• Micro Cars: Kia Picanto (256), Fiat 500 (38), Mitsubishi Mirage (20)
  • Light Cars under $25,000: MG 3 (1250), Suzuki Baleno (939), Suzuki Swift (445)
  • Light Cars over $25,000: Mini Hatch (205), Audi A1 (37), Citroen C3 (8)
  • Small Cars under $40,000: Toyota Corolla (3310), Hyundai i30 (2027), Kia Cerato (1237)
  • Small Cars over $40,000: Mercedes-Benz A-Class (174), BMW 1 Series (112), BMW 2 Series Gran Coupe (107)
  • Medium Cars under $60,000: Toyota Camry (568), Skoda Octavia (111), Mazda 6 (49)
  • Medium Cars over $60,000: Mercedes-Benz C-Class (389), BMW 3 Series (261), Polestar 2 (153)
  • Large Cars under $70,000: Kia Stinger (428), Skoda Superb (79)
  • Large Cars over $70,000: BMW 5 Series (47), Porsche Taycan (42), Audi A6 (29),
  • Upper Large Cars: Chrysler 300 (14), Mercedes-Benz S-Class (11), Mercedes-Benz EQS (6)
  • People Movers: Kia Carnival (794), Hyundai Staria (85), Mercedes-Benz V-Class (50)
  • Sports Cars under $80,000: Subaru BRZ (84), Ford Mustang (52), Mini Cabrio (33)
  • Sports Cars over $80,000: BMW 4 Series (123), Mercedes-Benz C-Class (35), Chevrolet Corvette (25)
  • Sports Cars over $200,000: Porsche 911 (52), Ferrari range (14), Aston Martin two-doors (10)
  • Light SUVs: Kia Stonic (1117), Hyundai Venue (582), Toyota Yaris Cross (576)
  • Small SUVs under $40,000: MG ZS (1758), Hyundai Kona (1313), Mazda CX-30 (1175)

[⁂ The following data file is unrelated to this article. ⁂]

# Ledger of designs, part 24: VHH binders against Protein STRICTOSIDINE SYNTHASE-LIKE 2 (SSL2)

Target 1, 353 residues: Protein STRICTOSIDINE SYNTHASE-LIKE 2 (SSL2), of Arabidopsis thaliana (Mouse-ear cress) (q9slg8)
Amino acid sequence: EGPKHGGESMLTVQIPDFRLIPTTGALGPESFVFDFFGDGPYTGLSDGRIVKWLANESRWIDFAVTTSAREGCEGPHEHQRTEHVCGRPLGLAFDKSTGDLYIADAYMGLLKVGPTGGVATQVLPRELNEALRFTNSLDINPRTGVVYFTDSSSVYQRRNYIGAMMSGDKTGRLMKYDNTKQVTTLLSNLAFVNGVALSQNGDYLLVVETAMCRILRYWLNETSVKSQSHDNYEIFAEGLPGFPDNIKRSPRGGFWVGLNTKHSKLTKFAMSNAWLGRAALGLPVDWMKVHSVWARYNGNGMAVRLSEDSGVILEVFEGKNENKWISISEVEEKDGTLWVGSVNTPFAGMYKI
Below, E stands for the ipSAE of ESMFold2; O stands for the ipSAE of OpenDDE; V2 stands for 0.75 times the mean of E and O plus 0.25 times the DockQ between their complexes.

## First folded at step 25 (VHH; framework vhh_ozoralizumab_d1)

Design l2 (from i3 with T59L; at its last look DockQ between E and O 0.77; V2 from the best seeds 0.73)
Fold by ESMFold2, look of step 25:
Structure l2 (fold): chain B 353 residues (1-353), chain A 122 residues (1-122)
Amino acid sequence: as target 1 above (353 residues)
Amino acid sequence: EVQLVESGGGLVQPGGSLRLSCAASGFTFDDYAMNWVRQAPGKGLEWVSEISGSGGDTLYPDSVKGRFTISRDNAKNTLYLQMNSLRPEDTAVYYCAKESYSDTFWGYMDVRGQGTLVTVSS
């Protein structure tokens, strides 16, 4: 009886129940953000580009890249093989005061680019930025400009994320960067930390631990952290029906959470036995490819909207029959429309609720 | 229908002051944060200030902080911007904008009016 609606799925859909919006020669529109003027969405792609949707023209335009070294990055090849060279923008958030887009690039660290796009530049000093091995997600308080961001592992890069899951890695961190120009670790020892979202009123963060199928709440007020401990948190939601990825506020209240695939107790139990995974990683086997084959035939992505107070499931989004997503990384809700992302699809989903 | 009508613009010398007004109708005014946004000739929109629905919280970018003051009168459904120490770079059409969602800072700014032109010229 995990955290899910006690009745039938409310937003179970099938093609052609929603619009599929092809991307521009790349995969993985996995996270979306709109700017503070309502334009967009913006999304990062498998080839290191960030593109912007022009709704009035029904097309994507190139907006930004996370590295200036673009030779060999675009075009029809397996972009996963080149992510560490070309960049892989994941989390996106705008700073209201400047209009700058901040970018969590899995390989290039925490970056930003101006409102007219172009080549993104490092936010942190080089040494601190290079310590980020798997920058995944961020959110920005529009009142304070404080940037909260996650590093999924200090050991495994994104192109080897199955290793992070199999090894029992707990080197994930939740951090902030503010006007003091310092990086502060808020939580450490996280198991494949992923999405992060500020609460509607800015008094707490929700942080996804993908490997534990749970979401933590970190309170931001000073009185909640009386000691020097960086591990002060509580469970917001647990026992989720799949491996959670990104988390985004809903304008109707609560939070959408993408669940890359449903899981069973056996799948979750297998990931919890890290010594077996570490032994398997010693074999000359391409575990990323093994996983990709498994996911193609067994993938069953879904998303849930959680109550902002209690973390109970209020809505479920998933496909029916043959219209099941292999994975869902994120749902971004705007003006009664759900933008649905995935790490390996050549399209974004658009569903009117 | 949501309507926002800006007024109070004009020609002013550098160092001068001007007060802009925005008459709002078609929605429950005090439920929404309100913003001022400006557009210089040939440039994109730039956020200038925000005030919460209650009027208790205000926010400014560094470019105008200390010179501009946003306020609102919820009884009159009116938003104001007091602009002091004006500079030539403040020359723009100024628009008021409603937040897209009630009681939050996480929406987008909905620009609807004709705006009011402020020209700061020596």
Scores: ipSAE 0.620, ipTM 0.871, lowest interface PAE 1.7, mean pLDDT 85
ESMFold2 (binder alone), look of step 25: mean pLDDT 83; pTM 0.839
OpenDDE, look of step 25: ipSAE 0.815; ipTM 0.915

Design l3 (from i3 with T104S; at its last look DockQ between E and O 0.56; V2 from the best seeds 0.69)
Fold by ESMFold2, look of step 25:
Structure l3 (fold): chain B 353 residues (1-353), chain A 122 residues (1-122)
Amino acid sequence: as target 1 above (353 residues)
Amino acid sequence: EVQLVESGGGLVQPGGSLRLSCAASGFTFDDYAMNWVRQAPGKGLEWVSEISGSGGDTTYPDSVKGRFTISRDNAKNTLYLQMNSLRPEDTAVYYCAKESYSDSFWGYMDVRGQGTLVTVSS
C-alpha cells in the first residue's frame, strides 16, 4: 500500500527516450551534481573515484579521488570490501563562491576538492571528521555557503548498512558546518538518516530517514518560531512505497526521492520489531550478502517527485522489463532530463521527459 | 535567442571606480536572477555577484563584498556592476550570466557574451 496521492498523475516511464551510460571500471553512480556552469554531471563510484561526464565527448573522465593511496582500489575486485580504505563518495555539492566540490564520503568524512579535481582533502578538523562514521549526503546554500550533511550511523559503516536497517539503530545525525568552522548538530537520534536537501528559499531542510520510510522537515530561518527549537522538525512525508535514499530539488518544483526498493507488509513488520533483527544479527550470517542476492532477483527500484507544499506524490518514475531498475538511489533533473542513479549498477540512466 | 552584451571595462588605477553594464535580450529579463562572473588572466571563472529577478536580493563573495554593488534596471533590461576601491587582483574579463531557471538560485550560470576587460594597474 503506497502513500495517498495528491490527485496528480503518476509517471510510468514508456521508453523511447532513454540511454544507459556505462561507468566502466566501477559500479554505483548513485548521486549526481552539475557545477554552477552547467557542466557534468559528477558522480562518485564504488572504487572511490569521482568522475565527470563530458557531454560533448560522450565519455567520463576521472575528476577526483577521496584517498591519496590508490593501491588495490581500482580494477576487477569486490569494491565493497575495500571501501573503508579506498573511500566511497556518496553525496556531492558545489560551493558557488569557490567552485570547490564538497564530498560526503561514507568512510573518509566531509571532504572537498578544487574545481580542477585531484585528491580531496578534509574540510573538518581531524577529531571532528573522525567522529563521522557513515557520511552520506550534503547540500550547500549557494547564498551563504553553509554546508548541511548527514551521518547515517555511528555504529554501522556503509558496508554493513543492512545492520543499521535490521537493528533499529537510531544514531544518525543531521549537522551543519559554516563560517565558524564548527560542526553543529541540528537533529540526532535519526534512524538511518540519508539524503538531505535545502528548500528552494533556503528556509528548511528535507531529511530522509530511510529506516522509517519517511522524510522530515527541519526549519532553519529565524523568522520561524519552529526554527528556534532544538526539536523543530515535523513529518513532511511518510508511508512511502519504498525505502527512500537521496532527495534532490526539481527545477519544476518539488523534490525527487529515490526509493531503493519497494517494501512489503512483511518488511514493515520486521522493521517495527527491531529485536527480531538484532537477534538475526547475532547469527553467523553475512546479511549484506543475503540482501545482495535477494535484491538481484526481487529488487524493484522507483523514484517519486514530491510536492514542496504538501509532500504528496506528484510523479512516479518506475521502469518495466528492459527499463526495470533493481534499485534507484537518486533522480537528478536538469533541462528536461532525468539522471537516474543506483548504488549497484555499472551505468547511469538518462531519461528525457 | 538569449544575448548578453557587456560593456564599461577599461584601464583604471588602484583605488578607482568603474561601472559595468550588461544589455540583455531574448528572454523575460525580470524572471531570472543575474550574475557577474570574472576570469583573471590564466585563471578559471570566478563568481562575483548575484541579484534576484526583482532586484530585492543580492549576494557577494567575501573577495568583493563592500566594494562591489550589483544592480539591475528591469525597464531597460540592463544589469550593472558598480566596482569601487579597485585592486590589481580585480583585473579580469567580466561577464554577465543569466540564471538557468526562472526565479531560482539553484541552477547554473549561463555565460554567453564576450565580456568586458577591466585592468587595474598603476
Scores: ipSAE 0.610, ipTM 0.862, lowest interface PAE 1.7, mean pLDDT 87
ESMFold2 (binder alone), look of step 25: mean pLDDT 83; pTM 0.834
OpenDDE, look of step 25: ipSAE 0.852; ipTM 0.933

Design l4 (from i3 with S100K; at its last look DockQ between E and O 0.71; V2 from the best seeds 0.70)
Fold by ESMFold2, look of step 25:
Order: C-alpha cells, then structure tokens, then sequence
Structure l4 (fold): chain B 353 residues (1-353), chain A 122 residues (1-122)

• Small SUVs over $40,000: Volvo XC40 (613), BMW X1 (396), Mercedes-Benz GLA (343)
  • Medium SUVs under $60,000: Toyota RAV4 (3925), Mazda CX-5 (1947), Mitsubishi Outlander (1799)
  • Medium SUVs over $60,000: BMW X3 (471), Audi Q5 (321), Mercedes-Benz GLC (312)
  • Large SUVs under $70,000: Toyota Prado (2195), Toyota Kluger (1497), Subaru Outback (1215)
  • Large SUVs over $70,000: BMW X5 (387), Mercedes-Benz GLE (222), Lexus RX (214)
  • Upper Large SUVs under $100,000: Toyota LandCruiser Wagon (1363), Nissan Patrol (857)
  • Upper Large SUVs over $100,000: BMW X7 (109), Mercedes-Benz GLS (103), Lexus LX (70)
  • Light Vans: Volkswagen Caddy (60), Renault Kangoo (47), Peugeot Partner (39)
  • Medium Vans: Toyota HiAce (1072), Hyundai Staria Load (349), LDV G10 (171)
  • Large Vans: LDV Deliver 9 (371), Mercedes-Benz Sprinter (241), Renault Master (197)
  • Light Buses: Toyota HiAce (248), Toyota Coaster (29), LDV Deliver 9 (21)
  • 4×2 Utes: Toyota HiLux (1179), Isuzu D-Max (494), Ford Ranger (299)
  • 4×4 Utes: Toyota HiLux (3999), Ford Ranger (3452), Isuzu D-Max (1939)

Miscellaneous

Sales by region

  • New South Wales: 30,757, down 6.3 per cent
  • Victoria: 25,164, down 0.8 per cent
  • Queensland: 18,997, down 11.3 per cent
  • Western Australia: 9353, down 9.1 per cent